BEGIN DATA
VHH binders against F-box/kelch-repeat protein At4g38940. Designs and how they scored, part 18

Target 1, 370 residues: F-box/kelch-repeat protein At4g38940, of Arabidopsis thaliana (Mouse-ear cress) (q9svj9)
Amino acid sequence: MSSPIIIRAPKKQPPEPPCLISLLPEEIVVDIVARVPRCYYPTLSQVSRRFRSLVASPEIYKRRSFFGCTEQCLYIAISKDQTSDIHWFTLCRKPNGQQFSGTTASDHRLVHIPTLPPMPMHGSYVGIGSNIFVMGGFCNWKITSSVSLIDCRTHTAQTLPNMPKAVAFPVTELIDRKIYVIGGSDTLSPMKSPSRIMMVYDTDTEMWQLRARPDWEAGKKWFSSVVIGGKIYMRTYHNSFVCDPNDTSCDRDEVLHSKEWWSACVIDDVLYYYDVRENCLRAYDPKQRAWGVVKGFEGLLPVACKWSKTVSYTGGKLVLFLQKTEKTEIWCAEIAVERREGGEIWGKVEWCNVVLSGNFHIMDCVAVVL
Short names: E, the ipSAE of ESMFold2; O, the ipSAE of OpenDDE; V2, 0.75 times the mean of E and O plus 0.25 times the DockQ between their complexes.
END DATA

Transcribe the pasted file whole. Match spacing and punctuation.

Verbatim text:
VHH binders against F-box/kelch-repeat protein At4g38940. Designs and how they scored, part 18

Target 1, 370 residues: F-box/kelch-repeat protein At4g38940, of Arabidopsis thaliana (Mouse-ear cress) (q9svj9)
Amino acid sequence: MSSPIIIRAPKKQPPEPPCLISLLPEEIVVDIVARVPRCYYPTLSQVSRRFRSLVASPEIYKRRSFFGCTEQCLYIAISKDQTSDIHWFTLCRKPNGQQFSGTTASDHRLVHIPTLPPMPMHGSYVGIGSNIFVMGGFCNWKITSSVSLIDCRTHTAQTLPNMPKAVAFPVTELIDRKIYVIGGSDTLSPMKSPSRIMMVYDTDTEMWQLRARPDWEAGKKWFSSVVIGGKIYMRTYHNSFVCDPNDTSCDRDEVLHSKEWWSACVIDDVLYYYDVRENCLRAYDPKQRAWGVVKGFEGLLPVACKWSKTVSYTGGKLVLFLQKTEKTEIWCAEIAVERREGGEIWGKVEWCNVVLSGNFHIMDCVAVVL
Short names: E, the ipSAE of ESMFold2; O, the ipSAE of OpenDDE; V2, 0.75 times the mean of E and O plus 0.25 times the DockQ between their complexes.